In August 2020, Bristol Zoo’s gorilla keepers arrived in work to the wonderful site of a newborn gorilla infant. Over the first few weeks, mum Kala seemed to be coping well and the infant appeared strong. However, the next few weeks saw a severe deterioration in the infant, requiring keepers to intervene. Despite numerous attempts at keeping mother and infant together, in then end staff had to make the difficult decision to remove the infant for hand rearing. Over the next six months, the infant (named Hasani) was hand reared always with the goal of an early reintroduction back to his troop. Keepers prepared both him and the group for the reintroduction process and all that it entailed.
At almost seven months old, reintroduction to mum Kala was trialled. Attempts lasted several weeks and different methods were used to try and reunite the pair, however it was unsuccessful. Staff then looked to another female in the troop to act as a surrogate. This female, Kera, had no rearing experience of her own, but showed positive signs towards Hasani and staff were successful at getting Hasani back into the troop because of her nurturing, support and care.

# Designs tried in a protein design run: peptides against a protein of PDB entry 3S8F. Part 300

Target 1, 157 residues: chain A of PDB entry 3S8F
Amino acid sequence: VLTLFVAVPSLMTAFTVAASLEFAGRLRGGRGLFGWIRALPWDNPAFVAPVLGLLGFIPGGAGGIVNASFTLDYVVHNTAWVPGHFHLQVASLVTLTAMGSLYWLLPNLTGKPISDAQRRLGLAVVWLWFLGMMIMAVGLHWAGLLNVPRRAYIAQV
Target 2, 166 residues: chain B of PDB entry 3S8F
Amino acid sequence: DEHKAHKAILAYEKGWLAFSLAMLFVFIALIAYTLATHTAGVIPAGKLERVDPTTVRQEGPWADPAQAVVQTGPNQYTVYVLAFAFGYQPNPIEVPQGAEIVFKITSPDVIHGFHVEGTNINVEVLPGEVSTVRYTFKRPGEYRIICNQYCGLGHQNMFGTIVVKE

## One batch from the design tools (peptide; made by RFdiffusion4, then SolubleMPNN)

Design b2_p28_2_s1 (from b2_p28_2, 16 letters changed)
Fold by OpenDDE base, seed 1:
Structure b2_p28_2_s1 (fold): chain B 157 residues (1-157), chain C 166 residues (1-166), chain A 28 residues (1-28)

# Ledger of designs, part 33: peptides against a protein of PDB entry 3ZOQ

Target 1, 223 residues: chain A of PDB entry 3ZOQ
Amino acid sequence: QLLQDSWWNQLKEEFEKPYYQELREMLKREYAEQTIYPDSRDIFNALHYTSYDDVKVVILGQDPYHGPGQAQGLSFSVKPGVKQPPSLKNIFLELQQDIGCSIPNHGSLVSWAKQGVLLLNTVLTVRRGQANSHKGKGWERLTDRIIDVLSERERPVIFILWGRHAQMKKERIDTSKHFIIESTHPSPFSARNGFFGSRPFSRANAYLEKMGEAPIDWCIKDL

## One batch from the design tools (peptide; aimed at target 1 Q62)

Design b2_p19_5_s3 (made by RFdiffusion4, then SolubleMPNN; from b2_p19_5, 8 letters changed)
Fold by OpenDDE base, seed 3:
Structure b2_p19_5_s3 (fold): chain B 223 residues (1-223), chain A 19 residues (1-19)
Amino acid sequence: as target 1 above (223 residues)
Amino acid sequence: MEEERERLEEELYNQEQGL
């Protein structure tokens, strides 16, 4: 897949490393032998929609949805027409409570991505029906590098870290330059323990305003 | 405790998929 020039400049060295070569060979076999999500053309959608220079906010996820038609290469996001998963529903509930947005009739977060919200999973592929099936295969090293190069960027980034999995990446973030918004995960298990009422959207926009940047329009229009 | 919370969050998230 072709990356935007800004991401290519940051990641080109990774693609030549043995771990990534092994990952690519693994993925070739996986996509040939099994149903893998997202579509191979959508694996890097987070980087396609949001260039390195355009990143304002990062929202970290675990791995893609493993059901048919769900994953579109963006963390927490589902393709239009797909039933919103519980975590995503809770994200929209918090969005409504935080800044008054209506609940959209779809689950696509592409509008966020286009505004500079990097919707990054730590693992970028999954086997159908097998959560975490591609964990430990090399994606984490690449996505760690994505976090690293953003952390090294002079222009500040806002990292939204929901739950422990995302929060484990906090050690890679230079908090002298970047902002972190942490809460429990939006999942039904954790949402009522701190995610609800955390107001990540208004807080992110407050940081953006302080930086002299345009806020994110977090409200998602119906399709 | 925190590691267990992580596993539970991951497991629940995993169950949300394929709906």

This award submission highlights all the decisions that led to the point of removing Hasani for hand rearing and the protocols that were put in place, particularly having to juggle the added risk of covid-19 transmission. It also detailed the reintroduction processes, for both mum and surrogate and the long and somewhat difficult process of re-building the troop around him.
This projected was submitted to the BIAZA Awards Behaviour and Welfare category 2022 and won a Gold award.